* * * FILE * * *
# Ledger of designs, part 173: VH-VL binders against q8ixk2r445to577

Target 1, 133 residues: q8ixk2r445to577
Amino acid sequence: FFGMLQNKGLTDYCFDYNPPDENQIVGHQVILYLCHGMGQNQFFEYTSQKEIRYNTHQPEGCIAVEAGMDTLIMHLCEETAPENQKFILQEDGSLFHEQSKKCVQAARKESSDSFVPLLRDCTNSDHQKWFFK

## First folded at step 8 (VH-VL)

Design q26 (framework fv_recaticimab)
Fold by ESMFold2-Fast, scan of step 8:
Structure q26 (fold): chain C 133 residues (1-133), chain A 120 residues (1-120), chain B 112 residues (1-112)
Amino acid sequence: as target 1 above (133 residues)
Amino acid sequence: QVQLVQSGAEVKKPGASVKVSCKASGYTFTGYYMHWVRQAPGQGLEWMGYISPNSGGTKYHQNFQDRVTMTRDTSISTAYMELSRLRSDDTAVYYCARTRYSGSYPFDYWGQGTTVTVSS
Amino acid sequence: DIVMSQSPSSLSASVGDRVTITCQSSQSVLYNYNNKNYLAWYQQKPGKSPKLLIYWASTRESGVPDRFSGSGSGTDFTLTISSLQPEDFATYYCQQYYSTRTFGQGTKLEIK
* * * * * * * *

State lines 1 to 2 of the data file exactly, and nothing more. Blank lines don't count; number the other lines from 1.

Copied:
# Ledger of designs, part 173: VH-VL binders against q8ixk2r445to577

Target 1, 133 residues: q8ixk2r445to577